Her Writing Offers Something Different that Doesn’t Try Too Hard
For everything I’ve already said about Rooney and why I think she’s so popular — it boils down to one overriding reason. Her books read and feel different from the usual contemporary fiction selection. They talk about the significant issues of our times, but not in a ranty overbearing way. Her characters are flawed and imperfect. The stories themselves are simple because they are not the centrepiece and never aim to be.
Reading Rooney is like gulping fresh air after you’ve been stuck all day indoors. Once you start breathing outside, you don’t want to go back indoors, and every other book you read after will feel subpar. Rooney wins all around because she doesn’t try too hard. Take it from someone who spent months despising Normal People, who is now raving about her at every opportunity and who is even writing this post to convince fence-sitters otherwise.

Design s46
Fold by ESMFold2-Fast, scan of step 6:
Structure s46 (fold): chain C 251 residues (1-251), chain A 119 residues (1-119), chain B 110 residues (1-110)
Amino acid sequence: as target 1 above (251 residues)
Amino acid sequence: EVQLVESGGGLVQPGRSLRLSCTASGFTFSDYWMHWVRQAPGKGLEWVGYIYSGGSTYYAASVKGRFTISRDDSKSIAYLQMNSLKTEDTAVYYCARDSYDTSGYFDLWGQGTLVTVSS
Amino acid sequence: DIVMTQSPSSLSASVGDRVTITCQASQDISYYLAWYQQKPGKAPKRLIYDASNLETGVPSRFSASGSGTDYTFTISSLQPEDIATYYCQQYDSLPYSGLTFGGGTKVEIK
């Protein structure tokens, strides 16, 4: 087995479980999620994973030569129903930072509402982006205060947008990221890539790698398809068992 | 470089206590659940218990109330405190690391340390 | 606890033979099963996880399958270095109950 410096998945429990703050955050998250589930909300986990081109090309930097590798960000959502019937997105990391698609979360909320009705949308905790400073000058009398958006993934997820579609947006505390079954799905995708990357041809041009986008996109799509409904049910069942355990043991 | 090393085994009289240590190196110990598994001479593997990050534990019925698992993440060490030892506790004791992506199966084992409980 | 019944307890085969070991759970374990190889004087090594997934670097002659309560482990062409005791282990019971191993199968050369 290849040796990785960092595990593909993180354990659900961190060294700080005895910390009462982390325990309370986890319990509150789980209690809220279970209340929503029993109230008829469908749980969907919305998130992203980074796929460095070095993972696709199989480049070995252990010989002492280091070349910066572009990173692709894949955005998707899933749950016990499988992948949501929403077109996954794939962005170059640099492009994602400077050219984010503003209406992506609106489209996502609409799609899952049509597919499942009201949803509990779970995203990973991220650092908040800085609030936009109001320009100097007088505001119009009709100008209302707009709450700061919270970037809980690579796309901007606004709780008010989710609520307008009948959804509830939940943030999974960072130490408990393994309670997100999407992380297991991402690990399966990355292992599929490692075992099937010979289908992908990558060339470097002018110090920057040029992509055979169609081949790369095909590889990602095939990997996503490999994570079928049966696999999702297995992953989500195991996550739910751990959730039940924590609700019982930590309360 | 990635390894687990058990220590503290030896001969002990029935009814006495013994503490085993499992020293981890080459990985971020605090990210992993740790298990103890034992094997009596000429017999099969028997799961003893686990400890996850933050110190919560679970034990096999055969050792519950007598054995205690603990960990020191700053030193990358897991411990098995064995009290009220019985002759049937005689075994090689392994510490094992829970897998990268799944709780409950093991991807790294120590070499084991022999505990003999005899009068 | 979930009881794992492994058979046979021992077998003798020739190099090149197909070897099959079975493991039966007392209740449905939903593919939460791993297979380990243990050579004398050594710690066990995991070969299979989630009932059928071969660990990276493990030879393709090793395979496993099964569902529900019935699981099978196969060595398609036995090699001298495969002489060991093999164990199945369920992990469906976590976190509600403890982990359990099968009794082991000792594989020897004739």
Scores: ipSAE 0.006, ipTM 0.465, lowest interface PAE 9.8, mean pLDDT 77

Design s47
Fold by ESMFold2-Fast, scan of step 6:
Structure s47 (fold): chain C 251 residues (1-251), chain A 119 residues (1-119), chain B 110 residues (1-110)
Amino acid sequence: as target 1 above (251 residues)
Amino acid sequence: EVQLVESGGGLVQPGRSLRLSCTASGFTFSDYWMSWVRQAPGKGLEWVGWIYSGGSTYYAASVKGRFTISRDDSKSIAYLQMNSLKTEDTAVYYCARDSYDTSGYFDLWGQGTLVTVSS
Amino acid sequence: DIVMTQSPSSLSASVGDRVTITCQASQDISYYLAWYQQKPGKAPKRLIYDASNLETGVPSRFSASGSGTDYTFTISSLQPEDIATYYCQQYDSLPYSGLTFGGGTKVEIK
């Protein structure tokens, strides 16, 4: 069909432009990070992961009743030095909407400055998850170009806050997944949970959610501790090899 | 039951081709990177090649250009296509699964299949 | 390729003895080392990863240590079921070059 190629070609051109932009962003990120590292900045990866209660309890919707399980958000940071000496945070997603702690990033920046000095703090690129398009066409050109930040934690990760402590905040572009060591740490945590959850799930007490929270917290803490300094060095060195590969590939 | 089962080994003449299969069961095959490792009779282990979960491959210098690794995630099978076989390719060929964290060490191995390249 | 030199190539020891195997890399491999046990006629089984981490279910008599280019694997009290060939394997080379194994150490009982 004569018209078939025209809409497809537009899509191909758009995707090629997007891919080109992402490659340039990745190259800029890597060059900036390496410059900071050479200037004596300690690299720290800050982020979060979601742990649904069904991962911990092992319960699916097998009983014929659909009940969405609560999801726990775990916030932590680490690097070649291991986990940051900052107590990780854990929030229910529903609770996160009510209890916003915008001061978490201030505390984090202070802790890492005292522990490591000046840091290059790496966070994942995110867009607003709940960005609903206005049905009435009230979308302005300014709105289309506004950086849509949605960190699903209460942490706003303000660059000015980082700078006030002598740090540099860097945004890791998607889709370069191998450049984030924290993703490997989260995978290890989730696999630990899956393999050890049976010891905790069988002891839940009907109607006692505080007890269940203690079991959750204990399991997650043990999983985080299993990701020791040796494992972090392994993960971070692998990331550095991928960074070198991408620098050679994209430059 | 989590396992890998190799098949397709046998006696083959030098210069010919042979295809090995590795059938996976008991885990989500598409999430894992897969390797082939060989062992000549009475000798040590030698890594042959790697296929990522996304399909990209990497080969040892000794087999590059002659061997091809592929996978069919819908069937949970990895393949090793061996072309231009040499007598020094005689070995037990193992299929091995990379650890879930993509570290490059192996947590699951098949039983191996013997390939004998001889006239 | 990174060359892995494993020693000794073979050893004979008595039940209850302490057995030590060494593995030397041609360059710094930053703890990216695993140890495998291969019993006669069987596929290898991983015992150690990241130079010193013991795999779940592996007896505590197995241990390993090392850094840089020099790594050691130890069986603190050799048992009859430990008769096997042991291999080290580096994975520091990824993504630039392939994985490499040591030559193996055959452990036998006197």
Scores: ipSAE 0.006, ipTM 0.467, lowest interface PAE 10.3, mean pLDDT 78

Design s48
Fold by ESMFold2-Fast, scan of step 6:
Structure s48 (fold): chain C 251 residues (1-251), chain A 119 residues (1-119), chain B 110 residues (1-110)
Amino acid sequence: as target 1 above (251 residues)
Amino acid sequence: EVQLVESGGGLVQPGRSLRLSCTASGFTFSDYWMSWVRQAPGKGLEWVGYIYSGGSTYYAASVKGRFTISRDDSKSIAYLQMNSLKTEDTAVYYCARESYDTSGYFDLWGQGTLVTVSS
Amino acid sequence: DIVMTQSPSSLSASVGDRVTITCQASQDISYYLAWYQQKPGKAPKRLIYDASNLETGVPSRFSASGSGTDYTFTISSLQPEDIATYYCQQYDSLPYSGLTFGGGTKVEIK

Rooney is different. She’s what we need right now and what we’ll always turn to in the future for a fresh look at the world.
You may think doing a one-eighty on Sally Rooney shows how fickle a person I am. Maybe it does. But it wasn’t other people who managed to change my mind about her; it was Rooney herself. As I read more of her work and Normal People three times over, I well and truly got hooked. I could unpack layers I hadn’t noticed before and started to appreciate why she has become so popular.
Rooney’s writing is effortless but, at the same time — manages to do everything all at once. She is one of those authors who are worth the hype. Now, anyone will have to fight to convince me otherwise.
“What if the meaning of life on earth is not eternal progress toward some unspecified goal — the engineering and production of more and more powerful technologies, the development of more and more complex and abstruse cultural forms? What if these things just rise and recede naturally, like tides, while the meaning of life remains the same always — just to live and be with other people?”